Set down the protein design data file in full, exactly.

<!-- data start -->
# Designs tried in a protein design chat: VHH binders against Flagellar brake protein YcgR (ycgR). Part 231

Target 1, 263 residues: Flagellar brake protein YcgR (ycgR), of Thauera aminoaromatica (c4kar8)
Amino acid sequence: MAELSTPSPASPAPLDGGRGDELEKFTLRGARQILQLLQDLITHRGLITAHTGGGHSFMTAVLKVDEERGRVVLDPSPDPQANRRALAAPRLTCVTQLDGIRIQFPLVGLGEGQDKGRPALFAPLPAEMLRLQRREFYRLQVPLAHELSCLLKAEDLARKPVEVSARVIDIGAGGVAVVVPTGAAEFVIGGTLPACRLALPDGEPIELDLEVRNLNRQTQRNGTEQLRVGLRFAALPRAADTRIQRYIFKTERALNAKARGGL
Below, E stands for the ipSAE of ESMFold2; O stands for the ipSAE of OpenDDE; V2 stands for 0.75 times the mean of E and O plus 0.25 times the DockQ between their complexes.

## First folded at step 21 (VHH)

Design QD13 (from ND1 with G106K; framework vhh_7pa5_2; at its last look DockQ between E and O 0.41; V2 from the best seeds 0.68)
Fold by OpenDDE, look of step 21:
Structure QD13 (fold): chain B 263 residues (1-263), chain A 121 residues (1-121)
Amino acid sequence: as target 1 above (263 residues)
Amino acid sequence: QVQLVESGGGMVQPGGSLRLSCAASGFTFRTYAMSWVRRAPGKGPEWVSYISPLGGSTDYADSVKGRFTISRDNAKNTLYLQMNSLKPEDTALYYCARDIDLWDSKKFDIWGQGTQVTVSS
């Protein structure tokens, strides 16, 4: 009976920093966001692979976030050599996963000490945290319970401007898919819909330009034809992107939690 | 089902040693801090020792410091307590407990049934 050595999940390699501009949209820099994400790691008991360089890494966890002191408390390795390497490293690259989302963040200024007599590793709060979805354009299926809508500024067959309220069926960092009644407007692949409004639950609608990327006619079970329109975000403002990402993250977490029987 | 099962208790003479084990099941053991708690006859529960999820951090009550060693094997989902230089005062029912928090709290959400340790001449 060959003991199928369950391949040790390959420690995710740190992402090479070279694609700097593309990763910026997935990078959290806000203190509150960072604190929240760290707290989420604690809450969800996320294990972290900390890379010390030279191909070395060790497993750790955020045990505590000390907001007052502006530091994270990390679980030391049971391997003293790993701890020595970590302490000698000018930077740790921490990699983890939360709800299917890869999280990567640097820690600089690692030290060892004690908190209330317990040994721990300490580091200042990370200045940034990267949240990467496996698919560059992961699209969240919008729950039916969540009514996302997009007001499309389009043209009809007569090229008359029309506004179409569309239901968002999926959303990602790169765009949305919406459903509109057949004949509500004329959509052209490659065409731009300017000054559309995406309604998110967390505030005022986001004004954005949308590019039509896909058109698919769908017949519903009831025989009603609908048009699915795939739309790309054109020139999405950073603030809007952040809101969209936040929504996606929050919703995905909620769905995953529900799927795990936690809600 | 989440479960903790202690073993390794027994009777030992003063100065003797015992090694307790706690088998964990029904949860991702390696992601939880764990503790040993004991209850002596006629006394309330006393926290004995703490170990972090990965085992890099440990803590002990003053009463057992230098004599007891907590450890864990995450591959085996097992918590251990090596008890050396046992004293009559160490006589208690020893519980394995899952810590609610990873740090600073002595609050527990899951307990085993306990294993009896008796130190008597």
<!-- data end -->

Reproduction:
# Designs tried in a protein design chat: VHH binders against Flagellar brake protein YcgR (ycgR). Part 231

Target 1, 263 residues: Flagellar brake protein YcgR (ycgR), of Thauera aminoaromatica (c4kar8)
Amino acid sequence: MAELSTPSPASPAPLDGGRGDELEKFTLRGARQILQLLQDLITHRGLITAHTGGGHSFMTAVLKVDEERGRVVLDPSPDPQANRRALAAPRLTCVTQLDGIRIQFPLVGLGEGQDKGRPALFAPLPAEMLRLQRREFYRLQVPLAHELSCLLKAEDLARKPVEVSARVIDIGAGGVAVVVPTGAAEFVIGGTLPACRLALPDGEPIELDLEVRNLNRQTQRNGTEQLRVGLRFAALPRAADTRIQRYIFKTERALNAKARGGL
Below, E stands for the ipSAE of ESMFold2; O stands for the ipSAE of OpenDDE; V2 stands for 0.75 times the mean of E and O plus 0.25 times the DockQ between their complexes.

## First folded at step 21 (VHH)

Design QD13 (from ND1 with G106K; framework vhh_7pa5_2; at its last look DockQ between E and O 0.41; V2 from the best seeds 0.68)
Fold by OpenDDE, look of step 21:
Structure QD13 (fold): chain B 263 residues (1-263), chain A 121 residues (1-121)
Amino acid sequence: as target 1 above (263 residues)
Amino acid sequence: QVQLVESGGGMVQPGGSLRLSCAASGFTFRTYAMSWVRRAPGKGPEWVSYISPLGGSTDYADSVKGRFTISRDNAKNTLYLQMNSLKPEDTALYYCARDIDLWDSKKFDIWGQGTQVTVSS
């Protein structure tokens, strides 16, 4: 009976920093966001692979976030050599996963000490945290319970401007898919819909330009034809992107939690 | 089902040693801090020792410091307590407990049934 050595999940390699501009949209820099994400790691008991360089890494966890002191408390390795390497490293690259989302963040200024007599590793709060979805354009299926809508500024067959309220069926960092009644407007692949409004639950609608990327006619079970329109975000403002990402993250977490029987 | 099962208790003479084990099941053991708690006859529960999820951090009550060693094997989902230089005062029912928090709290959400340790001449 060959003991199928369950391949040790390959420690995710740190992402090479070279694609700097593309990763910026997935990078959290806000203190509150960072604190929240760290707290989420604690809450969800996320294990972290900390890379010390030279191909070395060790497993750790955020045990505590000390907001007052502006530091994270990390679980030391049971391997003293790993701890020595970590302490000698000018930077740790921490990699983890939360709800299917890869999280990567640097820690600089690692030290060892004690908190209330317990040994721990300490580091200042990370200045940034990267949240990467496996698919560059992961699209969240919008729950039916969540009514996302997009007001499309389009043209009809007569090229008359029309506004179409569309239901968002999926959303990602790169765009949305919406459903509109057949004949509500004329959509052209490659065409731009300017000054559309995406309604998110967390505030005022986001004004954005949308590019039509896909058109698919769908017949519903009831025989009603609908048009699915795939739309790309054109020139999405950073603030809007952040809101969209936040929504996606929050919703995905909620769905995953529900799927795990936690809600 | 989440479960903790202690073993390794027994009777030992003063100065003797015992090694307790706690088998964990029904949860991702390696992601939880764990503790040993004991209850002596006629006394309330006393926290004995703490170990972090990965085992890099440990803590002990003053009463057992230098004599007891907590450890864990995450591959085996097992918590251990090596008890050396046992004293009559160490006589208690020893519980394995899952810590609610990873740090600073002595609050527990899951307990085993306990294993009896008796130190008597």